I have a project that can potentially use a SQL server as a host for it's data.

When a user starts the application for the first time, a wizard walks them through selecting how to store their data.

If a user selects the SQL option and indicates that the database they want to use doesn't exist and that the software needs to create it, what's the better choice:

1) Have the wizard connect to the SQL server, and if it can connect, check to make sure the user name they provided has all the permissions necessary to store the data on the server (such as create databases, use the select, insert, update, delete statements, etc...) and if they do, continue with the configuration wizard...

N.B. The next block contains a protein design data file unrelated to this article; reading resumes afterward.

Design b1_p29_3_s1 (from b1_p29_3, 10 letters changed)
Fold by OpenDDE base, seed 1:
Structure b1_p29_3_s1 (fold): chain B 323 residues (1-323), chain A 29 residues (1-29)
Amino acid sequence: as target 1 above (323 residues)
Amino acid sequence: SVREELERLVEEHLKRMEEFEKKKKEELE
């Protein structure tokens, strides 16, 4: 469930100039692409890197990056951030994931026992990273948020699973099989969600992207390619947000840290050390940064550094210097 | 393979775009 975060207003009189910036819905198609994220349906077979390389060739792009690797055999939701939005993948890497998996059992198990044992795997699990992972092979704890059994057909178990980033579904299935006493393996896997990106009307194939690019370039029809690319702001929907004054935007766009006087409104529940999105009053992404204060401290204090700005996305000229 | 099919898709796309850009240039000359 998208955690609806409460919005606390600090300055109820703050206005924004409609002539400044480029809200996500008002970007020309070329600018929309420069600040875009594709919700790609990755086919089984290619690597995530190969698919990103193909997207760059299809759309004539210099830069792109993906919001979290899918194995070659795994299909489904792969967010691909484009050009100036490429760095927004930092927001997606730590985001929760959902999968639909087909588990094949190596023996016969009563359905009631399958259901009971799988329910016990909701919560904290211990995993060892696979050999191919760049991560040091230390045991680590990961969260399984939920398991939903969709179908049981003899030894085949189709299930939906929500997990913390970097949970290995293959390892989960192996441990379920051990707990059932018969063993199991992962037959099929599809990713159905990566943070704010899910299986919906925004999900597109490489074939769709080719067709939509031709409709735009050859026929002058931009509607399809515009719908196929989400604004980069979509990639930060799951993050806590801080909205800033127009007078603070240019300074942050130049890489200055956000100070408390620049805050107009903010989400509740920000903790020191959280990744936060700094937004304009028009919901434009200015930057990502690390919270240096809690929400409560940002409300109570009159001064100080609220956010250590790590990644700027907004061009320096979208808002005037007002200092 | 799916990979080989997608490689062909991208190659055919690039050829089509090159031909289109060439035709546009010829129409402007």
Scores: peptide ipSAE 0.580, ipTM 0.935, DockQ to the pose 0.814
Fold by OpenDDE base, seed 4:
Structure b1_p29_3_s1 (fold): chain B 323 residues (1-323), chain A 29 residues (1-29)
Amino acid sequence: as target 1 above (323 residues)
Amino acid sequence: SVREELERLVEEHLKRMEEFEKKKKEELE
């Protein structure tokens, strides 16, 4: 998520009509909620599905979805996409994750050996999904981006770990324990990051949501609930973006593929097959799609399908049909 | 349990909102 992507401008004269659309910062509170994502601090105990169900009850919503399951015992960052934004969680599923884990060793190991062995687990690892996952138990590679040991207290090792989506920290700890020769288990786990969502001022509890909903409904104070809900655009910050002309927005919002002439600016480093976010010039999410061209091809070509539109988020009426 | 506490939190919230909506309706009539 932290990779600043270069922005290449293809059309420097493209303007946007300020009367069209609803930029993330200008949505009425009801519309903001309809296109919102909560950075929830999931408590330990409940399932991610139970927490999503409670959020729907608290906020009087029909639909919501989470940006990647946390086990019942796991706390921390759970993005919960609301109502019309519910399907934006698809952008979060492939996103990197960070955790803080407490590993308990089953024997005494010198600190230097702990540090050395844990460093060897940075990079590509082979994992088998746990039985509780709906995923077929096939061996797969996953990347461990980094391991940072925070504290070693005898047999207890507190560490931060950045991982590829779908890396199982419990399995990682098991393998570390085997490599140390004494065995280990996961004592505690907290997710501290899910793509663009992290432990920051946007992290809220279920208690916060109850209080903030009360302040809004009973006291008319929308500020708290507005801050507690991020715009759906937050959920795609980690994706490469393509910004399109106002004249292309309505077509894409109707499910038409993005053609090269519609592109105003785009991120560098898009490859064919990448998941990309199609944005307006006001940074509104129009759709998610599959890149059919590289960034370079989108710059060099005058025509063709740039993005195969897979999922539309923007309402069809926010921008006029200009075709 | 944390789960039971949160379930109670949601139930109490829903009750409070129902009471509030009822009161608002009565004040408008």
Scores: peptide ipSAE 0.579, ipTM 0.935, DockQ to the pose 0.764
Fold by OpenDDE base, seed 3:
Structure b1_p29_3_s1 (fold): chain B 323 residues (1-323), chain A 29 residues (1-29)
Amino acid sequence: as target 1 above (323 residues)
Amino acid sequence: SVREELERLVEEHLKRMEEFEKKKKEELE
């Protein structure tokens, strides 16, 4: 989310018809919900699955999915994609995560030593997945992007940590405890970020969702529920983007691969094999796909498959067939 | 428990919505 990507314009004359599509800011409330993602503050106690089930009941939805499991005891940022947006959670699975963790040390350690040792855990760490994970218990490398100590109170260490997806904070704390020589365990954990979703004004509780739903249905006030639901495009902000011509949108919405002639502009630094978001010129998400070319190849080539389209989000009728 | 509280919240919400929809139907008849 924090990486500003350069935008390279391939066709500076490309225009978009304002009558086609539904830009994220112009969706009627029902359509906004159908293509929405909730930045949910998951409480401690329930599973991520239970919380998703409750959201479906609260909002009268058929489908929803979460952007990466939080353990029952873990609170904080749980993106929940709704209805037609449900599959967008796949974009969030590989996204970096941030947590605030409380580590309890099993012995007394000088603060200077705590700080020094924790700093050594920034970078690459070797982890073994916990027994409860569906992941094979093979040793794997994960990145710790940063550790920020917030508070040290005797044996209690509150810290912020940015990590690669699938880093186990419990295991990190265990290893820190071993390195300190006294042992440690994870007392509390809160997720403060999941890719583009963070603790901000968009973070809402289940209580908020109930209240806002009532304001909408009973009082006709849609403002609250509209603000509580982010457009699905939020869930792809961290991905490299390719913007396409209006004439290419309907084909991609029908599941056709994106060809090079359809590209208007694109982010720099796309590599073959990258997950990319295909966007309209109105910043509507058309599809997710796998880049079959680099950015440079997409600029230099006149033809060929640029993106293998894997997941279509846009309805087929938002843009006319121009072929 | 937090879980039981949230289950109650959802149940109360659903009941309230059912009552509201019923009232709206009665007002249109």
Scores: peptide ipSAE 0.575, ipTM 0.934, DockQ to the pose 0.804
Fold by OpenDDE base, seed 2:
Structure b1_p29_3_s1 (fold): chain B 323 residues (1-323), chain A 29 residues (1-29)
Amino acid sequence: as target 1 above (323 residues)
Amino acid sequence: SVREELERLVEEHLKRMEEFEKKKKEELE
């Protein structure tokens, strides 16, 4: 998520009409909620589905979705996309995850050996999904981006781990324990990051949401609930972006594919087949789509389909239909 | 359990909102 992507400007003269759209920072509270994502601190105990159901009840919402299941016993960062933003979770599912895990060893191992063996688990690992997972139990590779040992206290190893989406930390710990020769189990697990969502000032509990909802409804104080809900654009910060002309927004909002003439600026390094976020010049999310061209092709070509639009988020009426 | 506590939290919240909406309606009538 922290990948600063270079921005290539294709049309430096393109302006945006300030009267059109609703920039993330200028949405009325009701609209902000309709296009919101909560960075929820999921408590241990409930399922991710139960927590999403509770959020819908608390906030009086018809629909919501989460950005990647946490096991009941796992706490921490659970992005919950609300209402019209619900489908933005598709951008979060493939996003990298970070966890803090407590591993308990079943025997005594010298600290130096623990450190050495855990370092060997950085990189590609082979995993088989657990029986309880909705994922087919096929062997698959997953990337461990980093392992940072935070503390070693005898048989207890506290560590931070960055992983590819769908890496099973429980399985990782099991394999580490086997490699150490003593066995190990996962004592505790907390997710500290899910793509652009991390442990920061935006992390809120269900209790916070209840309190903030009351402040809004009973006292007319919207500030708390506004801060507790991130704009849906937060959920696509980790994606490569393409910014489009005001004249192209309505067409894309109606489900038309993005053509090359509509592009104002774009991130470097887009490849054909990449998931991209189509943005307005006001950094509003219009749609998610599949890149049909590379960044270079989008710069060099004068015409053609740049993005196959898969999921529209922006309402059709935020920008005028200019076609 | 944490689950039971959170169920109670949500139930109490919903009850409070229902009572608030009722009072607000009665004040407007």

- or -

2) Assume that the user knows they have permissions, don't check on the permissions and just attempt to create the database and use the statements necessary. If at run time the queries fail, throw an exception and let the user know what the problem is?

Maybe both?

You will be wrapping the code that creates the database anyway, so just supply good error messaging and go with the assumption. IOW, why add additional code when SQL is going to do those checks for you anyway regardless of your pre-checks.

That's what I figured...and that's what I intended to do if no one gave a good reason to do otherwise.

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